When we got back to the launch point, my wife said to Sarah, (from the the Highlifter ride) how rough the trail had been and how it sucked hitting so many rocks and sticks, and didn’t Sarah think so. Sarah very quickly shot back that they hadn’t felt a thing. And so it was written. SuperATV, Highlifter, and STI should have paid commissions to Sarah because that comment gave me the green light to get what I needed to get so we weren’t bouncing off every other rock on the trail.
Prior to Lifting: 10.25″ (factory pre-load on the springs)
After Lifting: 14.5″ (factory pre-load on the springs)
As before, my decision came down to SuperATV or Highlifter for the lift kit. I went with the Highlifter kit because it seemed sturdier, the forum “reviews” I could find were positive, and there were very few people that had used the SuperATV ones. The Highlifter kit is called a 2-5″ lift, but this is a bit of a misnomer. It’s a 2″ lift, but they take credit for the fact you can dial out your preload to achieve a full 5″ lift from factory. I can’t tell you a lot about the kit, other than it was easy and straightforward to install and it did the job I needed it to do.
The front lift is managed by bolting two 1/4″ plates to the front shock mount framework extending making the shocks mount a bit further out and a bit lower. The rear is handled by two 1/4″ plates bolting to the rear suspension and moving the shock mounting points out several inches to achieve a 2″ lift.
The biggest decision I had to make as you, dear reader, can imagine was on tires and rims. For the longest time, I envisioned I would have the Gorilla Silverbacks on the bike and some stunning wheel to go with them. However, the more I read reviews and forums, I realized they just weren’t the tire for me. We ride as much rail trail as we do hard pack and mud, so having a tire prone to “walking” wasn’t desirable. So the search began. What tire would give me great hard pack AND strong mud performance? In the end, I came across the STI Outback Max tires and there isn’t a person I’ve met that doesn’t agree the tires look amazing. While I haven’t tried anything else except the stock GBC Dirt Commanders, I can’t imagine a tire performing better than the STI rims and tires that are on the RZR now. They are rock solid on hard pack, pavement, or gravel, never wavering in the least, and when I get to the mud…well, I haven’t had the bike stuck yet.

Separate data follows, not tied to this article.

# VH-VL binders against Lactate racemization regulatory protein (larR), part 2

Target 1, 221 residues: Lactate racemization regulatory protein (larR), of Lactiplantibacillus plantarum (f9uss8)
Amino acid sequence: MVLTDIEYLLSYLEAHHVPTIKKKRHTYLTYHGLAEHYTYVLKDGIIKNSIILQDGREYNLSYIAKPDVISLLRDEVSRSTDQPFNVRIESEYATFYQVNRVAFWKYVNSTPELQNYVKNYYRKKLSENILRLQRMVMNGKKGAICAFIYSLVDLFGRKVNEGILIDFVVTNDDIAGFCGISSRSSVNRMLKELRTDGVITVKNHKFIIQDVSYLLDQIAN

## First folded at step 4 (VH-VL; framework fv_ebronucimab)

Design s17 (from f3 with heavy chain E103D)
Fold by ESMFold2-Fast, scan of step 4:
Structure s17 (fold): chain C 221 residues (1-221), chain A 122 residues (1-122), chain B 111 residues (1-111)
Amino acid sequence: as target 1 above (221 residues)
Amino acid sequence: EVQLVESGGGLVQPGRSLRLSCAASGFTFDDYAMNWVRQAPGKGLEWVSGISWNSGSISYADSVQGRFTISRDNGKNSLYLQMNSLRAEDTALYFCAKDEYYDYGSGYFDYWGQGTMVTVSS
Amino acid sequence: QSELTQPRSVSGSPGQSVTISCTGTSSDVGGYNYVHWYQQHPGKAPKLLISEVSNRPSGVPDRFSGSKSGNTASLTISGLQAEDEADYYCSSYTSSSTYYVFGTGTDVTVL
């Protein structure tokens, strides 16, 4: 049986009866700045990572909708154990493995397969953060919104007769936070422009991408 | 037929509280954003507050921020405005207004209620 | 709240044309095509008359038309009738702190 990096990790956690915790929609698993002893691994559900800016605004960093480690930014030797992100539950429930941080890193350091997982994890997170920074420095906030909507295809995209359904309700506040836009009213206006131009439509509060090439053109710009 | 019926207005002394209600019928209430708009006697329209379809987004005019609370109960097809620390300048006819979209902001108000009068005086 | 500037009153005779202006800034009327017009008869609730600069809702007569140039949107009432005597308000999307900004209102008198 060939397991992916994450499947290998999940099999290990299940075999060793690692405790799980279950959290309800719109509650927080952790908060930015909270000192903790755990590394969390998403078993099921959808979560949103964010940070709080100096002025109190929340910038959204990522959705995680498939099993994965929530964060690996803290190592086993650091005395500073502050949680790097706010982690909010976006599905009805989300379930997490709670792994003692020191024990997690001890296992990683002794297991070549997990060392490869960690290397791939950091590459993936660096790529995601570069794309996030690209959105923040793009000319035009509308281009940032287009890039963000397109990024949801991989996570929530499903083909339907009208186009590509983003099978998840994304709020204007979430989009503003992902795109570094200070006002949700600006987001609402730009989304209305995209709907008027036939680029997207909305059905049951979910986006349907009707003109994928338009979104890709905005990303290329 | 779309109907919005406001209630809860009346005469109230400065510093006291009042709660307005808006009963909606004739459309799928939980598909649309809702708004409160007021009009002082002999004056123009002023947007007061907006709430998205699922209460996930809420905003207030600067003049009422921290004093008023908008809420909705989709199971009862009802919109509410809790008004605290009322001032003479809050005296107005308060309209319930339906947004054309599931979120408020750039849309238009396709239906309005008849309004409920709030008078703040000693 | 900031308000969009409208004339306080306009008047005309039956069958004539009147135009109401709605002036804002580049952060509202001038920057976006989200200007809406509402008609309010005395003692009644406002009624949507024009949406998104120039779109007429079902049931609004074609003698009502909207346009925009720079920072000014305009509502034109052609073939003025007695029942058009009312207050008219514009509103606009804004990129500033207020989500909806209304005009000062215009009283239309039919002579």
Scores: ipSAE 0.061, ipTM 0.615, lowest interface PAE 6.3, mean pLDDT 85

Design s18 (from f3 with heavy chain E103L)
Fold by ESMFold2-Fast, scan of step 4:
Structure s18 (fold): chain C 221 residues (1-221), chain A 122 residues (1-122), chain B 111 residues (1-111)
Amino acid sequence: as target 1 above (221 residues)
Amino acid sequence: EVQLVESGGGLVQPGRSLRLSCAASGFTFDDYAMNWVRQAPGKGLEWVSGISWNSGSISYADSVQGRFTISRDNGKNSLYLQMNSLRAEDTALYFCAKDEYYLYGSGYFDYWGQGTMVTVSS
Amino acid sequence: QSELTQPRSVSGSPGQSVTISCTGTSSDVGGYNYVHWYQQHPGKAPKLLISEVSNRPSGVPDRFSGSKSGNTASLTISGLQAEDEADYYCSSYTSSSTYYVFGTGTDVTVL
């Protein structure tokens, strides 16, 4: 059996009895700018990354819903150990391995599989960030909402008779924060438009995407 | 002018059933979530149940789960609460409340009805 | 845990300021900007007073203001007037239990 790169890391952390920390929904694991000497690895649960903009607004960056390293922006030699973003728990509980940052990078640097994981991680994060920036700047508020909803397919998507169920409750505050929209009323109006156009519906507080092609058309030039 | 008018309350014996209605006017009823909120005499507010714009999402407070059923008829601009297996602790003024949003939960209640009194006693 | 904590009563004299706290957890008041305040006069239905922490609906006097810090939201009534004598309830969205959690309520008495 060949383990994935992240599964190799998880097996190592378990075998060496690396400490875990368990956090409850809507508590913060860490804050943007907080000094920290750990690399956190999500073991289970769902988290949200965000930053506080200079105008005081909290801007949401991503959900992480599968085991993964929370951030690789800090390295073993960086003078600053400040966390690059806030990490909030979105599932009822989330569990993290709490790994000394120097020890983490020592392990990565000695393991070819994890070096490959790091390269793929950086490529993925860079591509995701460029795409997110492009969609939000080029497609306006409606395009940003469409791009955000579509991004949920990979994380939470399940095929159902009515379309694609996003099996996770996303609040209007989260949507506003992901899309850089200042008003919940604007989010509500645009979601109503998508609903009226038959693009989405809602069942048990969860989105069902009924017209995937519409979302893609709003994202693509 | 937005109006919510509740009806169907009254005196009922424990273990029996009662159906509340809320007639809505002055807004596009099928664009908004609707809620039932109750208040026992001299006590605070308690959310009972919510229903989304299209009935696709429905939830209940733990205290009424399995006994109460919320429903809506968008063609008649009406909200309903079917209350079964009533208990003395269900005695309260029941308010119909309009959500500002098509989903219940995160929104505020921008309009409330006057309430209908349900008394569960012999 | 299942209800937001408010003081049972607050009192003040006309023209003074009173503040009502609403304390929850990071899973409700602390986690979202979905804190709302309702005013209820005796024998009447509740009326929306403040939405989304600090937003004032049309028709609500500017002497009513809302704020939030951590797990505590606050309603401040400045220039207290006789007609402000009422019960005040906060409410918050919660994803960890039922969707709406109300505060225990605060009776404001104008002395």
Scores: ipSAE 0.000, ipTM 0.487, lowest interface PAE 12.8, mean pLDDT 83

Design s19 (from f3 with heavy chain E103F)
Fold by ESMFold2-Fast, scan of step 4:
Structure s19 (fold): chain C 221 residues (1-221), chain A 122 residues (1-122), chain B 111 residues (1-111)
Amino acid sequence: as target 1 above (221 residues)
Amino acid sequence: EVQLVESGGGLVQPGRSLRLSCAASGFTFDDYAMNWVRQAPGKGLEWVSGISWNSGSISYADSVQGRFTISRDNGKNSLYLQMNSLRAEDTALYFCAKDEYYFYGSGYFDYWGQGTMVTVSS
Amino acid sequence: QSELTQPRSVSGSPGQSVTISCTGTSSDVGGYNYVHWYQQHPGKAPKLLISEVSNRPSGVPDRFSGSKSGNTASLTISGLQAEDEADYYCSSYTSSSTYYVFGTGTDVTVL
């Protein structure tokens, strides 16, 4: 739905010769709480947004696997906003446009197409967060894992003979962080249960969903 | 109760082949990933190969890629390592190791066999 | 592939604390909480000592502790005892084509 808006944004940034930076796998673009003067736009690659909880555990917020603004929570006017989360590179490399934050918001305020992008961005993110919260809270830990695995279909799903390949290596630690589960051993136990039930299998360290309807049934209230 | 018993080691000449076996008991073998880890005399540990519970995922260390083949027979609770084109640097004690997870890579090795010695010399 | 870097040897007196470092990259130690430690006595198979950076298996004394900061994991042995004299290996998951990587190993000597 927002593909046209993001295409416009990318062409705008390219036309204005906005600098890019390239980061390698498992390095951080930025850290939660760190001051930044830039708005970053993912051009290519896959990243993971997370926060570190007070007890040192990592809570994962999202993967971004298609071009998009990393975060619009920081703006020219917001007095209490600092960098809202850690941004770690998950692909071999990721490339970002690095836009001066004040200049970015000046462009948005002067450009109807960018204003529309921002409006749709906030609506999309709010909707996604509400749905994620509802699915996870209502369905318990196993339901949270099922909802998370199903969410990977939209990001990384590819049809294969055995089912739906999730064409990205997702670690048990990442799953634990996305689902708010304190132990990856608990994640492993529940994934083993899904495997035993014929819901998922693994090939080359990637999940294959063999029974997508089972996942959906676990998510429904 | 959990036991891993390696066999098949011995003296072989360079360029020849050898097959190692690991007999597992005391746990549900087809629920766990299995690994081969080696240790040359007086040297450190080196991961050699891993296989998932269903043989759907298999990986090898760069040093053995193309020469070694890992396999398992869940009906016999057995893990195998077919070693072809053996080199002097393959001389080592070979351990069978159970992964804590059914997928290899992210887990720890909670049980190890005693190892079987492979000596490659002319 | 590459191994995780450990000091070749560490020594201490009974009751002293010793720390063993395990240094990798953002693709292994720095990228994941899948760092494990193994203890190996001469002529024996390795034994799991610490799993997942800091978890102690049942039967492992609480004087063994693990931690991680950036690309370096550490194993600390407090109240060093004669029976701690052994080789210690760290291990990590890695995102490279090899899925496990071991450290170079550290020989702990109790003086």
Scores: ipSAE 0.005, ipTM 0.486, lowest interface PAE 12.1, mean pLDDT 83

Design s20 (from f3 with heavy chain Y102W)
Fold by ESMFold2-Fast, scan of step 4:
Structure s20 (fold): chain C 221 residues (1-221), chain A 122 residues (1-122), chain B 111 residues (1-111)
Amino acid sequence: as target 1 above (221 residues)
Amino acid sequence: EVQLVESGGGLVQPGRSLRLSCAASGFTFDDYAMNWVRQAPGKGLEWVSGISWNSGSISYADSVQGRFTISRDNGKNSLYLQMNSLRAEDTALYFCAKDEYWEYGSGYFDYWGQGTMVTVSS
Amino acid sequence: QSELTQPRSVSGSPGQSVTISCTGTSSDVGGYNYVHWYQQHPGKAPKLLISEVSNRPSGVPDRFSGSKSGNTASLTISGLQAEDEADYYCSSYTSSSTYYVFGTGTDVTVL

I really didn’t check the difference in the weights of the tires and rims between stock and what I put on and to be honest, I’m glad I didn’t. The weight difference is incredible, each corner is at least double what was there before. Had I checked, I probably would have steered clear of the combination and never known how good they worked on our Polaris. Because of the weight difference, I started researching whether or not I needed to upgrade axles. I was fortunate to come across a post that appeared to be from a SuperATV rep who suggested that the 2015+ Polaris a-arms were much more stout than the old ones, but if anything, the front ones could be replaced. Because it was such a huge increase and being stuck in the middle of nowhere with a broken axle didn’t appeal to me, I cried a few tears and ordered the SuperATV Rhino axles. I did ride with the stock axles while I was waiting for the Rhino axles, and I didn’t have any issues, but as soon as the Rhinos came in, the stock ones became my spares. I’ve been pleased with these and have no complaints whatsoever.
In the end, I think the RZR looks good, and we quite simply couldn’t be happier with the choices we’ve made. I’d love to see and hear what you’ve done. Post in the comments below and show me the modifications you’ve made to your beast! I’ve added a YouTube video of our RZR as we tackled some soupy mud at Lingham Lake.